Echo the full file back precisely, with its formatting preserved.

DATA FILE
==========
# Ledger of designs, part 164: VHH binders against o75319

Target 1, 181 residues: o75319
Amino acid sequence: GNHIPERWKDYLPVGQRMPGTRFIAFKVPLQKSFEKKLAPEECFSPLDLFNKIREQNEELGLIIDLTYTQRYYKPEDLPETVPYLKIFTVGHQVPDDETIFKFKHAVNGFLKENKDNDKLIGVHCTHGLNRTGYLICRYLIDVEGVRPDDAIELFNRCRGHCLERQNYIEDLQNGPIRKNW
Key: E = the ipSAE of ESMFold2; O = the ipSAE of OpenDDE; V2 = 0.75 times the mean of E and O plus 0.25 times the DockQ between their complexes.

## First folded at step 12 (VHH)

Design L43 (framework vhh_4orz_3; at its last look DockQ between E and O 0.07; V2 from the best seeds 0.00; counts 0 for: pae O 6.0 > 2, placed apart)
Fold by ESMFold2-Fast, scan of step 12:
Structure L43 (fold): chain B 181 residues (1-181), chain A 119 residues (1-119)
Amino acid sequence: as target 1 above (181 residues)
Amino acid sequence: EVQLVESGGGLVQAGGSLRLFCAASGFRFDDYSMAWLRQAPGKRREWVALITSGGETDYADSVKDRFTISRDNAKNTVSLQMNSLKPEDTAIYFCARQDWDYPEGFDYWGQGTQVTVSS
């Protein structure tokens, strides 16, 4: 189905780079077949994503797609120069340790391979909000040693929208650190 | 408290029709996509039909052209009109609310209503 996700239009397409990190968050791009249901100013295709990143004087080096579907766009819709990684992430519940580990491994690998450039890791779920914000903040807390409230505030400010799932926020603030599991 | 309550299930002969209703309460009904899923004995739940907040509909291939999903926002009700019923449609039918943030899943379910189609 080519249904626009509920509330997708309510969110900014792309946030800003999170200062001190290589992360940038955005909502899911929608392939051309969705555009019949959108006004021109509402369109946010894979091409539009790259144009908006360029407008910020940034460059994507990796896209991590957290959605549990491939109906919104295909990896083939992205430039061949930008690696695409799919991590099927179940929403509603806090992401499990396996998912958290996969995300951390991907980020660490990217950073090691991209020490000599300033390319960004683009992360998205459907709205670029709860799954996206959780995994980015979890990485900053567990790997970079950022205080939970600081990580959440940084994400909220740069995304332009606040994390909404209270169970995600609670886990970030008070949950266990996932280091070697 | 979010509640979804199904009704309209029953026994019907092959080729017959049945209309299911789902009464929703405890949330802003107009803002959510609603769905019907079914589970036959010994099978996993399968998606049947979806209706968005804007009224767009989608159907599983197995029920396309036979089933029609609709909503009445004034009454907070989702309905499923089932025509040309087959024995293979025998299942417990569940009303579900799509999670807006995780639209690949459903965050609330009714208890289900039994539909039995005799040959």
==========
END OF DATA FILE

# Ledger of designs, part 164: VHH binders against o75319

Target 1, 181 residues: o75319
Amino acid sequence: GNHIPERWKDYLPVGQRMPGTRFIAFKVPLQKSFEKKLAPEECFSPLDLFNKIREQNEELGLIIDLTYTQRYYKPEDLPETVPYLKIFTVGHQVPDDETIFKFKHAVNGFLKENKDNDKLIGVHCTHGLNRTGYLICRYLIDVEGVRPDDAIELFNRCRGHCLERQNYIEDLQNGPIRKNW
Key: E = the ipSAE of ESMFold2; O = the ipSAE of OpenDDE; V2 = 0.75 times the mean of E and O plus 0.25 times the DockQ between their complexes.

## First folded at step 12 (VHH)

Design L43 (framework vhh_4orz_3; at its last look DockQ between E and O 0.07; V2 from the best seeds 0.00; counts 0 for: pae O 6.0 > 2, placed apart)
Fold by ESMFold2-Fast, scan of step 12:
Structure L43 (fold): chain B 181 residues (1-181), chain A 119 residues (1-119)
Amino acid sequence: as target 1 above (181 residues)
Amino acid sequence: EVQLVESGGGLVQAGGSLRLFCAASGFRFDDYSMAWLRQAPGKRREWVALITSGGETDYADSVKDRFTISRDNAKNTVSLQMNSLKPEDTAIYFCARQDWDYPEGFDYWGQGTQVTVSS
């Protein structure tokens, strides 16, 4: 189905780079077949994503797609120069340790391979909000040693929208650190 | 408290029709996509039909052209009109609310209503 996700239009397409990190968050791009249901100013295709990143004087080096579907766009819709990684992430519940580990491994690998450039890791779920914000903040807390409230505030400010799932926020603030599991 | 309550299930002969209703309460009904899923004995739940907040509909291939999903926002009700019923449609039918943030899943379910189609 080519249904626009509920509330997708309510969110900014792309946030800003999170200062001190290589992360940038955005909502899911929608392939051309969705555009019949959108006004021109509402369109946010894979091409539009790259144009908006360029407008910020940034460059994507990796896209991590957290959605549990491939109906919104295909990896083939992205430039061949930008690696695409799919991590099927179940929403509603806090992401499990396996998912958290996969995300951390991907980020660490990217950073090691991209020490000599300033390319960004683009992360998205459907709205670029709860799954996206959780995994980015979890990485900053567990790997970079950022205080939970600081990580959440940084994400909220740069995304332009606040994390909404209270169970995600609670886990970030008070949950266990996932280091070697 | 979010509640979804199904009704309209029953026994019907092959080729017959049945209309299911789902009464929703405890949330802003107009803002959510609603769905019907079914589970036959010994099978996993399968998606049947979806209706968005804007009224767009989608159907599983197995029920396309036979089933029609609709909503009445004034009454907070989702309905499923089932025509040309087959024995293979025998299942417990569940009303579900799509999670807006995780639209690949459903965050609330009714208890289900039994539909039995005799040959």